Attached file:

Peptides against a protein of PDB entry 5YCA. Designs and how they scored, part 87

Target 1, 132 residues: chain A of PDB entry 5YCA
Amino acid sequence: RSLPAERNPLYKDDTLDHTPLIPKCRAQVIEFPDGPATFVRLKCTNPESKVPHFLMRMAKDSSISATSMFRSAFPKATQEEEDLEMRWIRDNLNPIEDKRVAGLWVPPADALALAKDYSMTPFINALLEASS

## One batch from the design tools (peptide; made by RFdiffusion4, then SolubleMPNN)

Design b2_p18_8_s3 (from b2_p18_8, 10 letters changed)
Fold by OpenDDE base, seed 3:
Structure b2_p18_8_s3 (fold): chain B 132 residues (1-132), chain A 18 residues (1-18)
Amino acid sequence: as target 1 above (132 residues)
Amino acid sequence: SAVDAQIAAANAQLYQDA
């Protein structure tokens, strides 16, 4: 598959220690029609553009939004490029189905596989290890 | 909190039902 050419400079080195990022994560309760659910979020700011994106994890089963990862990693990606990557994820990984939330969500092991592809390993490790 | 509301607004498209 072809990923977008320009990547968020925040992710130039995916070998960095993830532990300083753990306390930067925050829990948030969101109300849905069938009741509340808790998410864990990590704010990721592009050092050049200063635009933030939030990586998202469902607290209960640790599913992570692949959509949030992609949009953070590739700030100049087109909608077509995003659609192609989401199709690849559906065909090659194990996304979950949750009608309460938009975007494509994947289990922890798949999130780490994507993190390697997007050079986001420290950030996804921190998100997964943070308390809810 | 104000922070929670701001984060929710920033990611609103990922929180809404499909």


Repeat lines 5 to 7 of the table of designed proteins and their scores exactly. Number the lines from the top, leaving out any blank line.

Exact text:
Design b2_p18_8_s3 (from b2_p18_8, 10 letters changed)
Fold by OpenDDE base, seed 3:
Structure b2_p18_8_s3 (fold): chain B 132 residues (1-132), chain A 18 residues (1-18)